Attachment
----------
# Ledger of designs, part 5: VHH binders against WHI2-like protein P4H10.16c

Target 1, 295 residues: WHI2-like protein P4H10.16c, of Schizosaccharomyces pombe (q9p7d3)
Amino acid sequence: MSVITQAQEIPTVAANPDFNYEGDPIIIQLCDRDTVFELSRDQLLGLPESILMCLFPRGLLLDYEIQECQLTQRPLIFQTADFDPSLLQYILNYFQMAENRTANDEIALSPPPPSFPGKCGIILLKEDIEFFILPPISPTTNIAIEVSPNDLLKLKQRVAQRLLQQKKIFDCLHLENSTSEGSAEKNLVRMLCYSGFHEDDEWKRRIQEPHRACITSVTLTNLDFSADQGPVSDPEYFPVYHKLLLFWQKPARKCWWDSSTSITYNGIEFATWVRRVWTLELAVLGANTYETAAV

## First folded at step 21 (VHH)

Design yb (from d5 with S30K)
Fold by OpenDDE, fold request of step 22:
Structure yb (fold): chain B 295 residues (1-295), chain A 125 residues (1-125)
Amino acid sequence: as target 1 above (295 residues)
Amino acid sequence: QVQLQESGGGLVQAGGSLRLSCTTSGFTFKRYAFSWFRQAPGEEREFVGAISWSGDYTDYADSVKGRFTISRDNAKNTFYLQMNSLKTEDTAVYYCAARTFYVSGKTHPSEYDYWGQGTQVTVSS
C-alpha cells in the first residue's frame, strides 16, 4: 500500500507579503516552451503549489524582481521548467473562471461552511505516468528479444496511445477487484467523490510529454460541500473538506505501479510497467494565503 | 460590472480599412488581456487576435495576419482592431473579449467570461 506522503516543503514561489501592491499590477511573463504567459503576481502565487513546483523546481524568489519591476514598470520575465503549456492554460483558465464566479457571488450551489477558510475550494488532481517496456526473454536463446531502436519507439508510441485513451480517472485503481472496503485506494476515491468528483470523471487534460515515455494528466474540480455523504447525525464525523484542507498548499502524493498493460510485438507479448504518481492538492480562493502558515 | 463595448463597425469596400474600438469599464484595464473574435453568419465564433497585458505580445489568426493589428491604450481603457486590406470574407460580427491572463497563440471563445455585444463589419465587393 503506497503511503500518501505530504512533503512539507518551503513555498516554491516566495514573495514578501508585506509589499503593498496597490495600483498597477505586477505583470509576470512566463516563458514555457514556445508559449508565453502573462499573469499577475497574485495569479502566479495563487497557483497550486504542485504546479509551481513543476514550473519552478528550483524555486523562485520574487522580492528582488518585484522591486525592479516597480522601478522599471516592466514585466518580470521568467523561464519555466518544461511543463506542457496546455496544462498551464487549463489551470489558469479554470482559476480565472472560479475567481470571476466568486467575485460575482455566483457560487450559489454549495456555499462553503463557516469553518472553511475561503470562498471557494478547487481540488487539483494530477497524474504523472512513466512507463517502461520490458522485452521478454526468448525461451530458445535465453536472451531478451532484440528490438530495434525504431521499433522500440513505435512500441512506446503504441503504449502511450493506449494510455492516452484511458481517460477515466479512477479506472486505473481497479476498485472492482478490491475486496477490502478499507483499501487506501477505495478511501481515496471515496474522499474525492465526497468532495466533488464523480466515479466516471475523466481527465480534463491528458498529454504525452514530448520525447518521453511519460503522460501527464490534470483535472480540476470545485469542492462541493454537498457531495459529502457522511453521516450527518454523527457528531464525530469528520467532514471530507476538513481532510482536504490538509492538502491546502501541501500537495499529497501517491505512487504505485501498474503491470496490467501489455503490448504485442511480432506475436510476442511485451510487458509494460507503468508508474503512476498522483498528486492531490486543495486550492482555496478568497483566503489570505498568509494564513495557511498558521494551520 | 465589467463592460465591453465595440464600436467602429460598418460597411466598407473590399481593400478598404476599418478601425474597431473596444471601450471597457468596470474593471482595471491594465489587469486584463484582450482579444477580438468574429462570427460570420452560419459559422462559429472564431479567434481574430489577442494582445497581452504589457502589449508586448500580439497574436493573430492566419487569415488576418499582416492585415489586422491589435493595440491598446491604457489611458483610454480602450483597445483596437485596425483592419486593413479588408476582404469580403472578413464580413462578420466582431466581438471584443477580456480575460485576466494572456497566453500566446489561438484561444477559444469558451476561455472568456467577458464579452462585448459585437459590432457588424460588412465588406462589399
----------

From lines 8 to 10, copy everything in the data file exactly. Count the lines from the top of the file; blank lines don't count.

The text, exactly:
Amino acid sequence: as target 1 above (295 residues)
Amino acid sequence: QVQLQESGGGLVQAGGSLRLSCTTSGFTFKRYAFSWFRQAPGEEREFVGAISWSGDYTDYADSVKGRFTISRDNAKNTFYLQMNSLKTEDTAVYYCAARTFYVSGKTHPSEYDYWGQGTQVTVSS
C-alpha cells in the first residue's frame, strides 16, 4: 500500500507579503516552451503549489524582481521548467473562471461552511505516468528479444496511445477487484467523490510529454460541500473538506505501479510497467494565503 | 460590472480599412488581456487576435495576419482592431473579449467570461 506522503516543503514561489501592491499590477511573463504567459503576481502565487513546483523546481524568489519591476514598470520575465503549456492554460483558465464566479457571488450551489477558510475550494488532481517496456526473454536463446531502436519507439508510441485513451480517472485503481472496503485506494476515491468528483470523471487534460515515455494528466474540480455523504447525525464525523484542507498548499502524493498493460510485438507479448504518481492538492480562493502558515 | 463595448463597425469596400474600438469599464484595464473574435453568419465564433497585458505580445489568426493589428491604450481603457486590406470574407460580427491572463497563440471563445455585444463589419465587393 503506497503511503500518501505530504512533503512539507518551503513555498516554491516566495514573495514578501508585506509589499503593498496597490495600483498597477505586477505583470509576470512566463516563458514555457514556445508559449508565453502573462499573469499577475497574485495569479502566479495563487497557483497550486504542485504546479509551481513543476514550473519552478528550483524555486523562485520574487522580492528582488518585484522591486525592479516597480522601478522599471516592466514585466518580470521568467523561464519555466518544461511543463506542457496546455496544462498551464487549463489551470489558469479554470482559476480565472472560479475567481470571476466568486467575485460575482455566483457560487450559489454549495456555499462553503463557516469553518472553511475561503470562498471557494478547487481540488487539483494530477497524474504523472512513466512507463517502461520490458522485452521478454526468448525461451530458445535465453536472451531478451532484440528490438530495434525504431521499433522500440513505435512500441512506446503504441503504449502511450493506449494510455492516452484511458481517460477515466479512477479506472486505473481497479476498485472492482478490491475486496477490502478499507483499501487506501477505495478511501481515496471515496474522499474525492465526497468532495466533488464523480466515479466516471475523466481527465480534463491528458498529454504525452514530448520525447518521453511519460503522460501527464490534470483535472480540476470545485469542492462541493454537498457531495459529502457522511453521516450527518454523527457528531464525530469528520467532514471530507476538513481532510482536504490538509492538502491546502501541501500537495499529497501517491505512487504505485501498474503491470496490467501489455503490448504485442511480432506475436510476442511485451510487458509494460507503468508508474503512476498522483498528486492531490486543495486550492482555496478568497483566503489570505498568509494564513495557511498558521494551520 | 465589467463592460465591453465595440464600436467602429460598418460597411466598407473590399481593400478598404476599418478601425474597431473596444471601450471597457468596470474593471482595471491594465489587469486584463484582450482579444477580438468574429462570427460570420452560419459559422462559429472564431479567434481574430489577442494582445497581452504589457502589449508586448500580439497574436493573430492566419487569415488576418499582416492585415489586422491589435493595440491598446491604457489611458483610454480602450483597445483596437485596425483592419486593413479588408476582404469580403472578413464580413462578420466582431466581438471584443477580456480575460485576466494572456497566453500566446489561438484561444477559444469558451476561455472568456467577458464579452462585448459585437459590432457588424460588412465588406462589399